Pamela Kweller RSSA Staff
On Friday March 27, 2020 the President signed the $2 trillion CARES (Coronavirus Aid, Relief, and Economic Security) Act, H.R. 748. The bill is approximately 900 pages in length and with that, there are many provisions. It is important to keep in mind that there are stipulations and requirements to qualify for certain benefits such as stimulus checks and small business loans. Here are just a few of the many significant changes made by the CARES Act.
Many Americans will receive a one-time payment to help alleviate financial struggle and to help stimulate the economy. Individuals will receive up to $1,200 and joint-filers will receive up to $2,400. An additional $500 will be provided for each child under 17 years of age. The amount received, if any, is dependent on several factors including but not limited to your 2018 (or 2019) tax return as well as your Adjusted Gross Income (AGI). The amount received will be reduced if your AGI is above $75,000 (or $150,000 for joint filers).
The usual 10% early withdrawal (from retirement accounts) fee will be waived for up to $100,000 for those who qualify for COVID-19 relief. Withdrawals will still be taxed, but over the course of three years.The 401(k) loan limit has been increased from $50,000 to $100,000 for 2020. Required Minimum Distributions (RMDs) from IRAs and 401(k)s are suspended temporarily.
The bill will provide $350 billion to small businesses to help prevent layoffs and closures. Some small businesses will be able to take out loans up to $10 million. There will also be a delay in the employer’s portion of Social Security payroll tax.
The bill will provide $450 billion to big corporations. Another $50 million will support airlines.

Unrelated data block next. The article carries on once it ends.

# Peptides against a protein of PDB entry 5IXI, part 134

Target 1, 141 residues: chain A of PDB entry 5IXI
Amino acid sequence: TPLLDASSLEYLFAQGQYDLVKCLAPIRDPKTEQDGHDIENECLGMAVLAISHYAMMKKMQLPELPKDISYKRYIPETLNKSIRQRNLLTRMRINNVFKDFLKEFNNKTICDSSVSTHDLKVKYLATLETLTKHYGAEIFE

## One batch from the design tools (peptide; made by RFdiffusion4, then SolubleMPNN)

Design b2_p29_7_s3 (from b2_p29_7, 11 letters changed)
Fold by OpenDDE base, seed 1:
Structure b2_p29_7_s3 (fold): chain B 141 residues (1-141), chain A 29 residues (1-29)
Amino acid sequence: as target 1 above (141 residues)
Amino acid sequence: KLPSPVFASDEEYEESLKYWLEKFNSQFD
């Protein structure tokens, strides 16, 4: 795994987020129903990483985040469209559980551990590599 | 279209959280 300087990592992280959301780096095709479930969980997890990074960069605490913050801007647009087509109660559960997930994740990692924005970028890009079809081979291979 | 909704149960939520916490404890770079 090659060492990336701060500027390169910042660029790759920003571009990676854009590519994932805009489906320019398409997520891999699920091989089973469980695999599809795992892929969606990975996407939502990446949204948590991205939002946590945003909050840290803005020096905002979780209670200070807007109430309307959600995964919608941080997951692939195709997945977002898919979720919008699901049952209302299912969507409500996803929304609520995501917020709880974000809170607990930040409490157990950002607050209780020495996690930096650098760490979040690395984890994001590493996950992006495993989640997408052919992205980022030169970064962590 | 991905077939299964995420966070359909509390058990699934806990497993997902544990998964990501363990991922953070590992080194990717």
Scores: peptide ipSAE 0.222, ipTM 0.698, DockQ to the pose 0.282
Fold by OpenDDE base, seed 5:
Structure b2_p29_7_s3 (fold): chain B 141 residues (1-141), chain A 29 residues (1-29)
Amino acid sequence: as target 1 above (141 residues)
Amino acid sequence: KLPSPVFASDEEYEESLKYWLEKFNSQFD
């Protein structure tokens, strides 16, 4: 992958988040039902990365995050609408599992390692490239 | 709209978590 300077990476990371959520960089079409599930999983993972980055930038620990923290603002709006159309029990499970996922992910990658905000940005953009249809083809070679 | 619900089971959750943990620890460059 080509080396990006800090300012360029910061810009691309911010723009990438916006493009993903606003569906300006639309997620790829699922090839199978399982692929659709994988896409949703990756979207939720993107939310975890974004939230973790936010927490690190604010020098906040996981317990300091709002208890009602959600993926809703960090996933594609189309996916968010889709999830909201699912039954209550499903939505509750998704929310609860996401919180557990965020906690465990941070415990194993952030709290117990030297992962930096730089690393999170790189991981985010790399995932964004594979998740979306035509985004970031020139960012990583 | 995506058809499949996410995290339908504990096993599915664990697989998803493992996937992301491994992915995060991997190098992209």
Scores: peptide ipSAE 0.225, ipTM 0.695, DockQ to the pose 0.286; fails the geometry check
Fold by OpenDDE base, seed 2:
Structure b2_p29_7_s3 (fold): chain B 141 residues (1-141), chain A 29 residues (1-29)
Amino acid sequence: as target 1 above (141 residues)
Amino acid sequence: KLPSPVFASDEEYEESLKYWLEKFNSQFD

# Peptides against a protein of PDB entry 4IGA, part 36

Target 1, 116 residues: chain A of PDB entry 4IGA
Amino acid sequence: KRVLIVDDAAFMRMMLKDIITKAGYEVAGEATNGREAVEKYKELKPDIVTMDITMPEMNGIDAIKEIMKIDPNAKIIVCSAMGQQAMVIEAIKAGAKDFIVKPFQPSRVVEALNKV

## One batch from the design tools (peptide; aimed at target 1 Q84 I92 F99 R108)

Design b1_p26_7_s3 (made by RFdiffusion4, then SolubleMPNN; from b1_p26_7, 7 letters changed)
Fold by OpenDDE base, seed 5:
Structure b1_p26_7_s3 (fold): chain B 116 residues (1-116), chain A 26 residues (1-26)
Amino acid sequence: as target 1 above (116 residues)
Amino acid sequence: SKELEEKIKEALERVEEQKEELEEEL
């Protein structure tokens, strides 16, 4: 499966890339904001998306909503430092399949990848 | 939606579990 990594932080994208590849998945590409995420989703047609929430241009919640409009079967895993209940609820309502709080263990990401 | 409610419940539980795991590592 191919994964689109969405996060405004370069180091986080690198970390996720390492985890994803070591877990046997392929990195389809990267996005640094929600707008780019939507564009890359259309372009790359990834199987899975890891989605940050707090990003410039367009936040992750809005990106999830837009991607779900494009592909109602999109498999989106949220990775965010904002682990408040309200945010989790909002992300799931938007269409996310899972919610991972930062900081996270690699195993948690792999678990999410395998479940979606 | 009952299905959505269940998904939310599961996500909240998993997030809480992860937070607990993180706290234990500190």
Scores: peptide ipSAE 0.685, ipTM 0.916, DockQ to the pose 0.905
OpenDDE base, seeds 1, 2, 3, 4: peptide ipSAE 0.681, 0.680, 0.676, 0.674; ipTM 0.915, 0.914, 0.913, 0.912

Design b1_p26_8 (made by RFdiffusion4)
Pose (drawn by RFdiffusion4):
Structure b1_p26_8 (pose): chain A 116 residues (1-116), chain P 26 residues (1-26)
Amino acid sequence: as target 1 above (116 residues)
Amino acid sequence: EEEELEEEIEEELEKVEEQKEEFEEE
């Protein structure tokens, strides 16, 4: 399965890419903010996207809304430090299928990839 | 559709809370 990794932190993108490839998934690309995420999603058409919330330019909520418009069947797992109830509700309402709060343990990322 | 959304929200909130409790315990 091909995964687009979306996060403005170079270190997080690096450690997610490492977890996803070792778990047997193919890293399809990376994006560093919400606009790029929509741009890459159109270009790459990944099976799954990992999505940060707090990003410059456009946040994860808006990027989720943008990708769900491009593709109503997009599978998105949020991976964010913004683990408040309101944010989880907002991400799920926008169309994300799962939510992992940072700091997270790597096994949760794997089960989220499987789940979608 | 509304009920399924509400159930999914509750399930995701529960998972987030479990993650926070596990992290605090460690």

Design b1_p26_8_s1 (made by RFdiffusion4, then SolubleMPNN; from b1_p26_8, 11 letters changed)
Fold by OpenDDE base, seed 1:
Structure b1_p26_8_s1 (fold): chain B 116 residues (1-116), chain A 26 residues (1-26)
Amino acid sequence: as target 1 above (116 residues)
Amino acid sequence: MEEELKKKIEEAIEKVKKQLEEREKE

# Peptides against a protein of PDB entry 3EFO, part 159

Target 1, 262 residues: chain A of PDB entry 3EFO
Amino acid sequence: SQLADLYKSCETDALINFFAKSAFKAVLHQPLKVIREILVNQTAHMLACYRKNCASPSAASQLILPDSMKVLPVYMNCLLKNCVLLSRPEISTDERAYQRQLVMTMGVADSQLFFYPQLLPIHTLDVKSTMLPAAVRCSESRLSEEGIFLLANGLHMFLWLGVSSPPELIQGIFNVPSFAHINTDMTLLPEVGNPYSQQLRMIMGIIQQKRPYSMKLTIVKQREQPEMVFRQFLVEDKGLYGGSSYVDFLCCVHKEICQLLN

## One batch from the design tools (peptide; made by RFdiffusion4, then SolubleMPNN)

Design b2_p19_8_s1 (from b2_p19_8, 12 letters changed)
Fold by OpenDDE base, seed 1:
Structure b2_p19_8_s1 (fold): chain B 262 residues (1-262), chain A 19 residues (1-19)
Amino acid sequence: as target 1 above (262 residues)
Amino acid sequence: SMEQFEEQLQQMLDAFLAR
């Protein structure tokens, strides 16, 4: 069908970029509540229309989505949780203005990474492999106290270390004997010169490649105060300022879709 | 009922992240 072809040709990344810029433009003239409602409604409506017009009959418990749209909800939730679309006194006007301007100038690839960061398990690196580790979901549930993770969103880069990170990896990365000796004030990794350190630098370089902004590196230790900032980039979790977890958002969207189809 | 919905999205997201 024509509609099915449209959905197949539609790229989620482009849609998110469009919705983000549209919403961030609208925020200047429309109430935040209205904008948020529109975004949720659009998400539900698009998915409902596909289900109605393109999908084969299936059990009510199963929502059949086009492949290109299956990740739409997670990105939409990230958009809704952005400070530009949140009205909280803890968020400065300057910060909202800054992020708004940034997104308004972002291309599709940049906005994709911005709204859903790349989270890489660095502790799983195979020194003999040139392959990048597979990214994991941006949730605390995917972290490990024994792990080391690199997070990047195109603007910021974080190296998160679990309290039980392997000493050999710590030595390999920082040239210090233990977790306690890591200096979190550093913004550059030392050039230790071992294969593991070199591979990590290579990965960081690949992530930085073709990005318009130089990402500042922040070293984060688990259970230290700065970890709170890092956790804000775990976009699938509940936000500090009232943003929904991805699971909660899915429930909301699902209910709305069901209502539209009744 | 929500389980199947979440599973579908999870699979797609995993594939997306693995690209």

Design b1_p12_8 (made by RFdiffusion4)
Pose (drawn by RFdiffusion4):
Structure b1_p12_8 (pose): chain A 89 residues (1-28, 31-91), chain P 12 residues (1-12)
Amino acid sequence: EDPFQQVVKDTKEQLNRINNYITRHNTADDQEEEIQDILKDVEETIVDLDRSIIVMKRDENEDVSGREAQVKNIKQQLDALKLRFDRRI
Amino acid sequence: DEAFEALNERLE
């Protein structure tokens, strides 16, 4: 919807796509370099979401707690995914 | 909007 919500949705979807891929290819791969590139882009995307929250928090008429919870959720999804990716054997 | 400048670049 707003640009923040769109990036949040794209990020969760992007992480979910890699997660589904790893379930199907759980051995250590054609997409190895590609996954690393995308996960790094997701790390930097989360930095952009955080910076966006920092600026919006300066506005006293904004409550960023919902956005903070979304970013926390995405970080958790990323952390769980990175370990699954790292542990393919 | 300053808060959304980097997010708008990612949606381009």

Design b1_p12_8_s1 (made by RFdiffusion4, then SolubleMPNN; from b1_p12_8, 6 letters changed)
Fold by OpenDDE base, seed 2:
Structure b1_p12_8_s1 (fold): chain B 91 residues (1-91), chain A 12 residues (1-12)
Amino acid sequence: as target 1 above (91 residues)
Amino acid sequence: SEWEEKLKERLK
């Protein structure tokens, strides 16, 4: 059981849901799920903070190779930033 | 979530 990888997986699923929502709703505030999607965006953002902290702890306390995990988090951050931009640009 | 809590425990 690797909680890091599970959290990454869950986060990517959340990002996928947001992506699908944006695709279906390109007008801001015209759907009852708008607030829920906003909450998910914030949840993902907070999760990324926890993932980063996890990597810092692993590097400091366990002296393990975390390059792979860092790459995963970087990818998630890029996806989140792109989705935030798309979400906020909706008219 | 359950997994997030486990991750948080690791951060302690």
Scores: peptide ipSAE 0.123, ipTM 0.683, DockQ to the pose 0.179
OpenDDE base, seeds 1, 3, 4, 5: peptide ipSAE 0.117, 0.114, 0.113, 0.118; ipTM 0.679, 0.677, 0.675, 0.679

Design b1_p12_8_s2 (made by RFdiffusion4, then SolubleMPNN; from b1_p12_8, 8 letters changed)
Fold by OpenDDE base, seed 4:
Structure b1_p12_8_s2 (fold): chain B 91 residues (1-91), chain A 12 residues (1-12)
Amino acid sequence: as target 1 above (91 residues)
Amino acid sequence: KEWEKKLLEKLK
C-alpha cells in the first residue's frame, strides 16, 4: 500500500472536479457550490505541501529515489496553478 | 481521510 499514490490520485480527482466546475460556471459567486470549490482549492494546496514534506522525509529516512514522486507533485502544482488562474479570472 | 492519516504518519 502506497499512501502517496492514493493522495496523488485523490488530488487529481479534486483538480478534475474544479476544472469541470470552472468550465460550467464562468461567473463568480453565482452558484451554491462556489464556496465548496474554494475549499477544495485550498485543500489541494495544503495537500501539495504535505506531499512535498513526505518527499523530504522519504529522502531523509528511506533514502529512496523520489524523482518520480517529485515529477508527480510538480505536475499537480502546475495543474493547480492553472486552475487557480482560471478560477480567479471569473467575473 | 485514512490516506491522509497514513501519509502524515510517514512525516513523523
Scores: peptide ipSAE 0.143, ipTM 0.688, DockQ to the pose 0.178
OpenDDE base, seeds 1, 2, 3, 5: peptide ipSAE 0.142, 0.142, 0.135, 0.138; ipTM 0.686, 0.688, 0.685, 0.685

State and local governments:
The bill will provide $150 billion to help offset expenses used in response to the pandemic such as education and transportation.
The bill will dedicate $250 billion to the unemployment program, extending insurance, expanding eligibility (now includes freelancers), and increasing payments. It will provide an additional $600 each week for up to four months. It will also extend unemployment benefits for an extra 13 weeks.
The tax-filing deadline has been postponed to July 15, 2020 instead of the original April 15th deadline. Individuals will be able to deduct up to $300 of cash contributions to charity.
Close to $150 billion will support the health care system and hospitals during this crisis. Patients will no longer be charged to get tested for COVID-19.
There have been many changes and over the next few days, weeks, and months – we will better understand the implications of this bill. Along with the COVID-19 pandemic, these legislation updates could have a large impact on your current financial situation, your financial future, and your retirement plan. It is our advice and belief that it is in your best interest to work with a finance professional to guide you in the right direction and support you in making the best decisions.
You can read the CARES Act in its entirety here: